America's second largest city was originally inhabited by indigenous tribes and expanded with settlers from Spain, Mexico and then gold prospectors, land speculators, laborers, oil barons and those seeking fame in Hollywood.

Los Angeles, America’s second largest city and the West Coast’s biggest economic powerhouse, was originally settled by indigenous tribes, including the Chumash and Tongva hunter gatherers, by 8000 B.C.

Portuguese sailor Juan Rodríguez Cabrillo was the first European to explore the region in 1542, but it wasn’t until 1769 that Gaspar de Portolá established a Spanish outpost in the Los Angeles area.

The outpost grew larger in 1781, when a group of 44 settlers of European, African and Native American backgrounds traveled from northern Mexico to establish a farming village on the banks of the Rio Porciúncula. The Spanish governor named the settlement El Pueblo de Nuestra Señora la Reina de los Ángeles de Porciúncula, or "The Town of Our Lady the Queen of the Angels of Porciúncula.”

Spanish missions were soon established in the area, including Mission San Fernando, named for Ferdinand III of Spain, and Mission San Gabriel Arcángel, founded by Junipero Serra. In 1821, Mexico declared its independence from Spain, and all of California fell under Mexican control.

Gold Rush Brings Hordes of Prospectors

But in 1846, the Mexican American War broke out, and two years later California was annexed by the United States. The timing was fortuitous, as rich deposits of gold were discovered in the Sacramento Valley in 1848, igniting the Gold Rush. The hordes of ‘49ers flocking to California depended on beef and other foods from ranches and farms in the Los Angeles area.

In 1881, after years of America’s “manifest destiny” expansion, Southern Pacific Railroad completed a track into Los Angeles, linking the city with the rest of the United States. This sparked a flurry of land speculation, and civic boosters were soon tempting winter-weary Easterners with promises of lush orange groves and boundless sunshine.

But oranges and people need water, and L.A. looked to the Owens Valley, some 200 miles away, to slake its thirst. After years of backroom deals, bribery and other shenanigans, superintendent William Mulholland opened the Los Angeles Aqueduct in 1913 with the words, “There it is. Take it.”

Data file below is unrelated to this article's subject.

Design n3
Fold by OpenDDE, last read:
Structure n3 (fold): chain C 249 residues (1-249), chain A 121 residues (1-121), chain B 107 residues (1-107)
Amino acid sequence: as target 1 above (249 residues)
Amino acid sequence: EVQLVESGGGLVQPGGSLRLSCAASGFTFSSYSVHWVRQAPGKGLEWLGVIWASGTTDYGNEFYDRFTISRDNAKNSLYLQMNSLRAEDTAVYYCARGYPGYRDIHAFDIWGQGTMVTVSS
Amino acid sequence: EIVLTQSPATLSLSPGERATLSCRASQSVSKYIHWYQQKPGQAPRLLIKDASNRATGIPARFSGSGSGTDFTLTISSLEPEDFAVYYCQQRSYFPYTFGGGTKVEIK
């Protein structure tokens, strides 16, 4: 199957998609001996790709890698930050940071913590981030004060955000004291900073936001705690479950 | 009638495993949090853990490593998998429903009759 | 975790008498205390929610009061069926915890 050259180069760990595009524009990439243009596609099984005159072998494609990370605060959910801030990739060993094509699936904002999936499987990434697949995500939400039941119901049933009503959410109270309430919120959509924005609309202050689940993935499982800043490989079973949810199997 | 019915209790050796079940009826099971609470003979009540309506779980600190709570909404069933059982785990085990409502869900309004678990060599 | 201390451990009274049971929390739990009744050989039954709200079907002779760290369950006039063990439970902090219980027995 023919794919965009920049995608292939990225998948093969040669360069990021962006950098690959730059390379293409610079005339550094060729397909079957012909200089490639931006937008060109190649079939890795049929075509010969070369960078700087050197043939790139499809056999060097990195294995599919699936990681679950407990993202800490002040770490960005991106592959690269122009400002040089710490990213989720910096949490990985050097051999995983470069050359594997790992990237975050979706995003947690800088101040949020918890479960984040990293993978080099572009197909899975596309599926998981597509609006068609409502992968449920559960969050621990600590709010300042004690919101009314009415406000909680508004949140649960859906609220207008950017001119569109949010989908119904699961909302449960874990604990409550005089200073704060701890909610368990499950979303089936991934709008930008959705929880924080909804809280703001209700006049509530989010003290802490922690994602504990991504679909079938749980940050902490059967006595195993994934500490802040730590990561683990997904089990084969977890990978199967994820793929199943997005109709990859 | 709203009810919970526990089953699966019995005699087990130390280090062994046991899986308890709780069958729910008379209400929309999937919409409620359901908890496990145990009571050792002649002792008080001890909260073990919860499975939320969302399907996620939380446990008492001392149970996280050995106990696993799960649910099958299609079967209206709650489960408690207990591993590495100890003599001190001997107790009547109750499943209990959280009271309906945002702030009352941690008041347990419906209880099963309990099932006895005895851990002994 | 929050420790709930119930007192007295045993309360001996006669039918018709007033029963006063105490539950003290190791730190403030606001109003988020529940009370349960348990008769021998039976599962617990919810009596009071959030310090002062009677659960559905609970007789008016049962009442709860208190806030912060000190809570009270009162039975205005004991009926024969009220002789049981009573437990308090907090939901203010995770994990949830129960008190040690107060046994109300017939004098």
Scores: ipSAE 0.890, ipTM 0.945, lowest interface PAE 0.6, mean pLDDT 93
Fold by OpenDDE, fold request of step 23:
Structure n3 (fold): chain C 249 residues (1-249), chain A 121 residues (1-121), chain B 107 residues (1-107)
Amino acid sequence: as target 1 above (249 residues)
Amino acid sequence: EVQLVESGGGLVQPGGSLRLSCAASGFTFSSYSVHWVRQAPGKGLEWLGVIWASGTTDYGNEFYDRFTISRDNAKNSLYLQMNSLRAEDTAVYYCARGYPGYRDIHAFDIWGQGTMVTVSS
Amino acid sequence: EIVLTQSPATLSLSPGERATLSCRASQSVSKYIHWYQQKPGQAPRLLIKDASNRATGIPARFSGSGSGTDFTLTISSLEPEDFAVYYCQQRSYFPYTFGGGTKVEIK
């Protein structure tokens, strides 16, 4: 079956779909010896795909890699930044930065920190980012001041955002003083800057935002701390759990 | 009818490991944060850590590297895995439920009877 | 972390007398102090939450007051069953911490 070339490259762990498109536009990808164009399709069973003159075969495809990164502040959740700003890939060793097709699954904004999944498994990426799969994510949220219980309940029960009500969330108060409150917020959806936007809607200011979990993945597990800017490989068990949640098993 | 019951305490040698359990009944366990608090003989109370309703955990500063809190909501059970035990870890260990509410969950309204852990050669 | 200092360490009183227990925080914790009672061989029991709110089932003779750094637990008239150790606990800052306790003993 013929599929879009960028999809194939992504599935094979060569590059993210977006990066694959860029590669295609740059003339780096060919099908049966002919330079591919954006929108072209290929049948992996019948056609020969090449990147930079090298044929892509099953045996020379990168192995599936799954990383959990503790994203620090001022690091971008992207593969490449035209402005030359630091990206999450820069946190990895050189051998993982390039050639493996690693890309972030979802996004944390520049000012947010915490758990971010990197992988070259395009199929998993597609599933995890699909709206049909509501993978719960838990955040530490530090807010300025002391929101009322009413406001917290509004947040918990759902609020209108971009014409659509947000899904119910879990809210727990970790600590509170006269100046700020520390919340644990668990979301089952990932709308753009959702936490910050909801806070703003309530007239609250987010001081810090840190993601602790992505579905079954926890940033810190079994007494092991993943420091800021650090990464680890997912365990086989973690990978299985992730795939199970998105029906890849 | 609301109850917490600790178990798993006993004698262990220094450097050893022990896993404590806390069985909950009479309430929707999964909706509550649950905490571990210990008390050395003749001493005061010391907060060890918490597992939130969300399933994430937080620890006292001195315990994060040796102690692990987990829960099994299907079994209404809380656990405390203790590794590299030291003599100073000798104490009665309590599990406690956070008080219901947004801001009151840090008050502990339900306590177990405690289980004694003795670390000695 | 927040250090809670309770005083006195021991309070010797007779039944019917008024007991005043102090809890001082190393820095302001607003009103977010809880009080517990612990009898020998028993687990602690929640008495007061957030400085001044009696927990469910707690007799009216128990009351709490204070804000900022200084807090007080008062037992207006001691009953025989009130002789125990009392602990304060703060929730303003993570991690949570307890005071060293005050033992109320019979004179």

Hollywood Is Born, Oil Industry Moves In

D.W. Griffith was among the first directors to film in the Los Angeles area, attracted by the mild weather and low-wage, non-union workers. By 1913, Cecil B. de Mille was shooting movies in the area. Soon, the small town known as Hollywood was annexed by Los Angeles, making the city the center of the entertainment industry.

The city is also a center of the oil industry: Edward Doheny—notorious for his involvement in the Teapot Dome Scandal—hit a gusher near downtown Los Angeles in 1892, and within a few years more than 500 oil wells were pumping across the L.A. basin. By 1924, the city’s population topped 1 million, and the city proudly played host to the Summer Olympics in 1932 (and again in 1984).

Racial Unrest

During World War II, almost 100,000 workers were employed in shipbuilding and warplane manufacturing around the Port of Los Angeles. But the rapid growth of the multiethnic metropolis brought considerable tensions: During the 1943 Zoot Suit Riots, violent mobs of U.S. servicemen brutally attacked Latinos.

Racial unrest exploded again in the 1965 Watts Riots, and was at the center of the 1991 Rodney King beating and the Los Angeles Riots that followed. In 1994, O.J. Simpson was arrested for the murder of Nicole Brown Simpson and Ronald Goldman, only to be acquitted one year later.

Threatened by Earthquakes, Wildfires

Natural disasters have also disrupted the calm in Los Angeles: The 1994 Northridge earthquake killed 57 people and caused more than $20 billion in damages. Other disasters, such as the 1933 Long Beach earthquake, the 1971 Sylmar earthquake and the 2018 Woolsey wildfire, have ravaged the city.

As of 2017, the population of the City of Los Angeles was more than 4 million and the entire metropolitan area was home to over 12 million people.

Sources:

City of Los Angeles
Historical Timeline of Los Angeles, Water and Power Associates
El Pueblo de Los Angeles
The History of Los Angeles, City of Los Angeles
LA History 101, Curbed Los Angeles
Historical Timeline of Los Angeles, Discover Los Angeles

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